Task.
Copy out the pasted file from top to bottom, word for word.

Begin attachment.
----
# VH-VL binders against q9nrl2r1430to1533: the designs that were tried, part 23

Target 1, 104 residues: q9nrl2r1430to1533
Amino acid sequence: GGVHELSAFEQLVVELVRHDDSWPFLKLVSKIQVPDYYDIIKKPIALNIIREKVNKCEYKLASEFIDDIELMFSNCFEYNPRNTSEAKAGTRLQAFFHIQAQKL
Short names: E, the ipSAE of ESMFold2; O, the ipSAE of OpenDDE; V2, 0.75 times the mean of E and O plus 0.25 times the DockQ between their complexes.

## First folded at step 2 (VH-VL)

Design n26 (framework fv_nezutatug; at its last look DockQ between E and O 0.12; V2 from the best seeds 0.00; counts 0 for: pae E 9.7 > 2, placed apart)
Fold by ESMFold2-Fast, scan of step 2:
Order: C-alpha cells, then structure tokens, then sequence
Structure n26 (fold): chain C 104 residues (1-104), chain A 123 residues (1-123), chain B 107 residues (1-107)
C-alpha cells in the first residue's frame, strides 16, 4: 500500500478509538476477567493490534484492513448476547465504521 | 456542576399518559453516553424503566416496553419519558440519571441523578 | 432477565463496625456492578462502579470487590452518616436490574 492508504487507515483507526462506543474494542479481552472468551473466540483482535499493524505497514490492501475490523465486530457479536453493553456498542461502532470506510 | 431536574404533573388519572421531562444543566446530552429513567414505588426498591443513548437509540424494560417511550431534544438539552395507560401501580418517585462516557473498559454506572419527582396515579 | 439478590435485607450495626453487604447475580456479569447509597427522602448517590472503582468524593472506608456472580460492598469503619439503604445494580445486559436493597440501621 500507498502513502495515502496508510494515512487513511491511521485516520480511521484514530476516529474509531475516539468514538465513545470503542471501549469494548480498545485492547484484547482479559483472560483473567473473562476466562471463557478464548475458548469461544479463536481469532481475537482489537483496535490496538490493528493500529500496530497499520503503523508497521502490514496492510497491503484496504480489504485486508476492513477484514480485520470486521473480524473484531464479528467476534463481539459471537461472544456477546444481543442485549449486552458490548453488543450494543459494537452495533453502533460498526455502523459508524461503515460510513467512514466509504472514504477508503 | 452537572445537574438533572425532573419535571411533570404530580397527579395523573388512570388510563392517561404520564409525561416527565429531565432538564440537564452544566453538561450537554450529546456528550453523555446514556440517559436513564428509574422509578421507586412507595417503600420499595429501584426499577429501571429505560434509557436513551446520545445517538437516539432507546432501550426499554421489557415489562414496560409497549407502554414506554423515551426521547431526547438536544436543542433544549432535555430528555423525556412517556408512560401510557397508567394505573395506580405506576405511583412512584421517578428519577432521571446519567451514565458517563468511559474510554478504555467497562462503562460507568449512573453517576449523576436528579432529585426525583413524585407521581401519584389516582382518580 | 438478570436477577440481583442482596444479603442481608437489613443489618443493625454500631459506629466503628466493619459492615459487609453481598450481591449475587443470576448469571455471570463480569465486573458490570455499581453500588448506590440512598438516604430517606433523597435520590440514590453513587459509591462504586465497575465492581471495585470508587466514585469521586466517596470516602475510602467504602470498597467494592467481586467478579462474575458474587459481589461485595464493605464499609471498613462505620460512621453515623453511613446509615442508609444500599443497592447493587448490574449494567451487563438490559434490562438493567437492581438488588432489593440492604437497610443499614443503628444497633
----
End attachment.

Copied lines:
# VH-VL binders against q9nrl2r1430to1533: the designs that were tried, part 23

Target 1, 104 residues: q9nrl2r1430to1533
Amino acid sequence: GGVHELSAFEQLVVELVRHDDSWPFLKLVSKIQVPDYYDIIKKPIALNIIREKVNKCEYKLASEFIDDIELMFSNCFEYNPRNTSEAKAGTRLQAFFHIQAQKL
Short names: E, the ipSAE of ESMFold2; O, the ipSAE of OpenDDE; V2, 0.75 times the mean of E and O plus 0.25 times the DockQ between their complexes.

## First folded at step 2 (VH-VL)

Design n26 (framework fv_nezutatug; at its last look DockQ between E and O 0.12; V2 from the best seeds 0.00; counts 0 for: pae E 9.7 > 2, placed apart)
Fold by ESMFold2-Fast, scan of step 2:
Order: C-alpha cells, then structure tokens, then sequence
Structure n26 (fold): chain C 104 residues (1-104), chain A 123 residues (1-123), chain B 107 residues (1-107)
C-alpha cells in the first residue's frame, strides 16, 4: 500500500478509538476477567493490534484492513448476547465504521 | 456542576399518559453516553424503566416496553419519558440519571441523578 | 432477565463496625456492578462502579470487590452518616436490574 492508504487507515483507526462506543474494542479481552472468551473466540483482535499493524505497514490492501475490523465486530457479536453493553456498542461502532470506510 | 431536574404533573388519572421531562444543566446530552429513567414505588426498591443513548437509540424494560417511550431534544438539552395507560401501580418517585462516557473498559454506572419527582396515579 | 439478590435485607450495626453487604447475580456479569447509597427522602448517590472503582468524593472506608456472580460492598469503619439503604445494580445486559436493597440501621 500507498502513502495515502496508510494515512487513511491511521485516520480511521484514530476516529474509531475516539468514538465513545470503542471501549469494548480498545485492547484484547482479559483472560483473567473473562476466562471463557478464548475458548469461544479463536481469532481475537482489537483496535490496538490493528493500529500496530497499520503503523508497521502490514496492510497491503484496504480489504485486508476492513477484514480485520470486521473480524473484531464479528467476534463481539459471537461472544456477546444481543442485549449486552458490548453488543450494543459494537452495533453502533460498526455502523459508524461503515460510513467512514466509504472514504477508503 | 452537572445537574438533572425532573419535571411533570404530580397527579395523573388512570388510563392517561404520564409525561416527565429531565432538564440537564452544566453538561450537554450529546456528550453523555446514556440517559436513564428509574422509578421507586412507595417503600420499595429501584426499577429501571429505560434509557436513551446520545445517538437516539432507546432501550426499554421489557415489562414496560409497549407502554414506554423515551426521547431526547438536544436543542433544549432535555430528555423525556412517556408512560401510557397508567394505573395506580405506576405511583412512584421517578428519577432521571446519567451514565458517563468511559474510554478504555467497562462503562460507568449512573453517576449523576436528579432529585426525583413524585407521581401519584389516582382518580 | 438478570436477577440481583442482596444479603442481608437489613443489618443493625454500631459506629466503628466493619459492615459487609453481598450481591449475587443470576448469571455471570463480569465486573458490570455499581453500588448506590440512598438516604430517606433523597435520590440514590453513587459509591462504586465497575465492581471495585470508587466514585469521586466517596470516602475510602467504602470498597467494592467481586467478579462474575458474587459481589461485595464493605464499609471498613462505620460512621453515623453511613446509615442508609444500599443497592447493587448490574449494567451487563438490559434490562438493567437492581438488588432489593440492604437497610443499614443503628444497633